New York State Court of Claims

New York State Court of Claims
NY CENTRAL a/s/o MALAKIE v. THE STATE OF NEW YORK, # 2010-031-037, Claim No. , Motion No. M-77833

Synopsis

Late claim application for permission to assert subrogation cause of action for medical benefits paid to insured fails to allege, or offer evidence to demonstrate, that Claimant's insured suffered serious injury as required by Insurance Law 5102(d). Motion denied.

Case information

UID: 2010-031-037
Claimant(s): NEW YORK CENTRAL MUTUAL FIRE INSURANCE COMPANY a/s/o LAWRENCE R. MALAKIE
Claimant short name: NY CENTRAL a/s/o MALAKIE
Footnote (claimant name) :
Defendant(s): THE STATE OF NEW YORK
Footnote (defendant name) :
Third-party claimant(s):
Third-party defendant(s):
Claim number(s):
Motion number(s): M-77833
Cross-motion number(s):
Judge: RENÉE FORGENSI MINARIK
Claimant's attorney: BROWN & KELLY, LLP
BY: CAROLYN M. HENRY, ESQ.
Defendant's attorney: HON. ANDREW M. CUOMO
New York State Attorney General
BY: REYNOLDS E. HAHN, ESQ.
Assistant Attorney General
Third-party defendant's attorney:
Signature date: June 28, 2010
City: Rochester
Comments:
Official citation:
Appellate results:
See also (multicaptioned case)

Decision

The following papers, numbered 1 to 5, were read on motion by Claimant for permission to file a late claim:

1. Claimant's Notice of Motion, filed February 16, 2010;

2. Affidavit of Thomas K. Greene, sworn to February 8, 2010 ;

3. Affirmation of Carolyn M. Henry, Esq., dated February 10, 2010, with attached exhibits;

4. Affirmation of Reynolds E. Hahn, Esq., dated April 7, 2010, with attached exhibits;

5. Reply Affirmation of Carolyn M. Henry, Esq., dated April 15, 2010.

With this motion, New York Central Mutual Fire Insurance Company ("New York Central") seeks permission to file a late claim pursuant to 10(6) of the Court of Claims Act ("CCA"). On February 12, 2007, New York Central's insured, Lawrence R. Malakie, was injured in a motor vehicle accident which occurred at the intersection of Main and Exchange Streets in Attica, New York. At that time, Mr. Malakie was waiting to make a left-hand turn from Main Street onto Exchange Street when he was struck from behind by a vehicle owned by the New York State Department of Environmental Conservation. In its proposed claim, New York Central alleges a subrogation cause of action and seeks to recover $20,182.57 in insurance benefits for Mr. Malakie's medical expenses.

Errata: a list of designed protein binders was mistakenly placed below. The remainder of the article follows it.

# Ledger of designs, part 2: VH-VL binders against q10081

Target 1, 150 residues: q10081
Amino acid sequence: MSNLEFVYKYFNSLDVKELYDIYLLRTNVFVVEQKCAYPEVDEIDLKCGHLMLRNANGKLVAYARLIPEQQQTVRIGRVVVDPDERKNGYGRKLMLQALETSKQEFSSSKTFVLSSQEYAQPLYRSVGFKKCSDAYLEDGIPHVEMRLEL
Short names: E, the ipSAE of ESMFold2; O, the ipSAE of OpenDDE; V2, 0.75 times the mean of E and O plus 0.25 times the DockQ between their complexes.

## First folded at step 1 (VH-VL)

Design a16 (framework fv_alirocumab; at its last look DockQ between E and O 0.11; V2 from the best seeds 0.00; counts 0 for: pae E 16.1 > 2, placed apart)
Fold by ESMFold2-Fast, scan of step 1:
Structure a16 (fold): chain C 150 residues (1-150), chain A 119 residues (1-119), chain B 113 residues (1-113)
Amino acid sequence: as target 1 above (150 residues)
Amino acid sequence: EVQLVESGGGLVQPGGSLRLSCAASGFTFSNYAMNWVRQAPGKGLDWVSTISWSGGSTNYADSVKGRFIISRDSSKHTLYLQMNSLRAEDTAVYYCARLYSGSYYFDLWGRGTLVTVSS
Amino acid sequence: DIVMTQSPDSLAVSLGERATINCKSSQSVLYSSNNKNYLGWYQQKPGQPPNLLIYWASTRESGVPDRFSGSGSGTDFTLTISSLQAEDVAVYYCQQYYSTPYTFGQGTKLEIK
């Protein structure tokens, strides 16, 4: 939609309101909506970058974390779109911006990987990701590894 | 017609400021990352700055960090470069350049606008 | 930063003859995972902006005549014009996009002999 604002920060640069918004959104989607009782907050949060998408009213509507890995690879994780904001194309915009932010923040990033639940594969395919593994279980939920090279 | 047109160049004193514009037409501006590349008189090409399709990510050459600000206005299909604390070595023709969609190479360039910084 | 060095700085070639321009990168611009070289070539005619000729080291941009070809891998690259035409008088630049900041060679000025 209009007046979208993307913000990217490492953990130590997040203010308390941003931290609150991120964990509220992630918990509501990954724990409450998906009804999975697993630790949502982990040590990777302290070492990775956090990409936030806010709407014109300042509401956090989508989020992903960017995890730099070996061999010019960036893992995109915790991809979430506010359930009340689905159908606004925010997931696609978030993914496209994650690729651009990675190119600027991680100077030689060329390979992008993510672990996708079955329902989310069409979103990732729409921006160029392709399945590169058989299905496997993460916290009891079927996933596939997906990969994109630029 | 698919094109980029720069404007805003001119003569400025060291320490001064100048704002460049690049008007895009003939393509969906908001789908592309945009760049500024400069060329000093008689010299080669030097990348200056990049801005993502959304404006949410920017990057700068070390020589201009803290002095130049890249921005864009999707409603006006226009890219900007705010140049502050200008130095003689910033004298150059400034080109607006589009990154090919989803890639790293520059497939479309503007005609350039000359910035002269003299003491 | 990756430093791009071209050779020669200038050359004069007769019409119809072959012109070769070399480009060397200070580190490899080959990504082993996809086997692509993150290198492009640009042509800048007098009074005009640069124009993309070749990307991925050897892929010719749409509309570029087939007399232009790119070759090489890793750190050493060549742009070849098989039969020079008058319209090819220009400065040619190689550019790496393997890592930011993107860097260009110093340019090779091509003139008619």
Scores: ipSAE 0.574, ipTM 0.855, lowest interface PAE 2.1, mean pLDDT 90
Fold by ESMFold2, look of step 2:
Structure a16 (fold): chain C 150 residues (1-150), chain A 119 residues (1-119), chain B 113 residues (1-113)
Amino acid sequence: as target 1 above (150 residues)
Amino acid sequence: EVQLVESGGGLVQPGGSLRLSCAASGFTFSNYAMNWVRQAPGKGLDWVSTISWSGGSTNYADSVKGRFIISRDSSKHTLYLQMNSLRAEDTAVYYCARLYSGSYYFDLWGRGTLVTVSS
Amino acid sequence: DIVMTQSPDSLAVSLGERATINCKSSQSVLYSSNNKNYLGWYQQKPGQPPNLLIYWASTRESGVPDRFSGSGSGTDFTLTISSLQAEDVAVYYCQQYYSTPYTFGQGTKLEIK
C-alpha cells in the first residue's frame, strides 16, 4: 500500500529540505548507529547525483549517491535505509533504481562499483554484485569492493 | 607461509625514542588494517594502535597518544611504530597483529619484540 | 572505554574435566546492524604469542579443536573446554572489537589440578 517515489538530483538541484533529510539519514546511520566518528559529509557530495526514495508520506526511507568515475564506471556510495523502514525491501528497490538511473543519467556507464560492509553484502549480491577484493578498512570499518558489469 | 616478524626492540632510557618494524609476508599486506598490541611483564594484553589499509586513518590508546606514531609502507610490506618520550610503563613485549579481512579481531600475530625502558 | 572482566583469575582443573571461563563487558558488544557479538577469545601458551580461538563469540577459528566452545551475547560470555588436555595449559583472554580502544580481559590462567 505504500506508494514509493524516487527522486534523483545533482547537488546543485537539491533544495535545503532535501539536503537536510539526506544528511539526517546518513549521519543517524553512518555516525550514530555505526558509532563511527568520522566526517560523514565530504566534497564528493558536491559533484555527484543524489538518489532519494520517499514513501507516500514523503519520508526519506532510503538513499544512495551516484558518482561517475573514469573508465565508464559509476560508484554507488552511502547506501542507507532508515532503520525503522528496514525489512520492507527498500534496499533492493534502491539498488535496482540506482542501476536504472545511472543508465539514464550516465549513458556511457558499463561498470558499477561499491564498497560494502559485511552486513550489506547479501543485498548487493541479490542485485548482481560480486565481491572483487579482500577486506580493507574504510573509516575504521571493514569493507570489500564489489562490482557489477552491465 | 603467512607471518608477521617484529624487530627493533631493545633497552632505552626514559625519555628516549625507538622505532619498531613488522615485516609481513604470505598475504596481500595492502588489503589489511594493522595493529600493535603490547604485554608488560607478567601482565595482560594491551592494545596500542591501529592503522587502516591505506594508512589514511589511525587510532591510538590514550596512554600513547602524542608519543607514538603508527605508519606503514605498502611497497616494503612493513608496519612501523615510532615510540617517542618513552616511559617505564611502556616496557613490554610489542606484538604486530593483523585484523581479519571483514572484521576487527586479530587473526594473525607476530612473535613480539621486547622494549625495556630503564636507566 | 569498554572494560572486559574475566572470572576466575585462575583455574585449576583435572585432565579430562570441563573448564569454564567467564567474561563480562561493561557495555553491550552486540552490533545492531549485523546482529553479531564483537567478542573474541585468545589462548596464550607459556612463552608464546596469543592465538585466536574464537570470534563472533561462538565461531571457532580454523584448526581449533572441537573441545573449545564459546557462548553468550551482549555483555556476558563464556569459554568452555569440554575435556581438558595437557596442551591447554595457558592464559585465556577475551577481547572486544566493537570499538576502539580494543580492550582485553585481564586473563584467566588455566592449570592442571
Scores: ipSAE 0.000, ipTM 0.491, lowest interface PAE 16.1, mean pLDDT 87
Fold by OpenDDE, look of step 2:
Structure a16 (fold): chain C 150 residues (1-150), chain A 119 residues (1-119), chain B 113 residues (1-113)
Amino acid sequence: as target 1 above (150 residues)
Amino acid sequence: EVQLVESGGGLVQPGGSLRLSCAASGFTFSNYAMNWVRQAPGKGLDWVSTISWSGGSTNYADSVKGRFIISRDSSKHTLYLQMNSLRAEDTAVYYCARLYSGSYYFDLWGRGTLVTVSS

Subdivision 6 of 10 of the CCA enumerates six factors to be weighed in connection with a late claim motion: (1) whether the delay was excusable; (2) whether Claimant has any other remedy; (3) whether Defendant had notice of the essential facts constituting the claim; (4) whether Defendant had an opportunity to investigate; (5) whether Defendant would be substantially prejudiced; and (6) whether the claim appears to be meritorious. This list is not exhaustive and the presence or absence of any one factor is not dispositive. Rather, the Court in its discretion balances these factors in making its determination (Bay Terrace Coop. Section IV v New York State Employees' Retirement Sys. Policemen's and Firemen's Retirement Sys., 55 NY2d 979).

Claimant argues that its delay in filing is excusable because it was engaged in extended settlement negotiations with Defendant and that Defendant failed to advise New York Central of the filing requirements of the CCA. The fact that the parties were engaged in settlement negotiations, however, is not a reasonable excuse for failing to file a timely claim (Prusack v State of New York, 117 AD2d 729) and, of course, Defendant has no obligation to instruct Claimant on the requirements of the CCA. This factor weighs in Defendant's favor.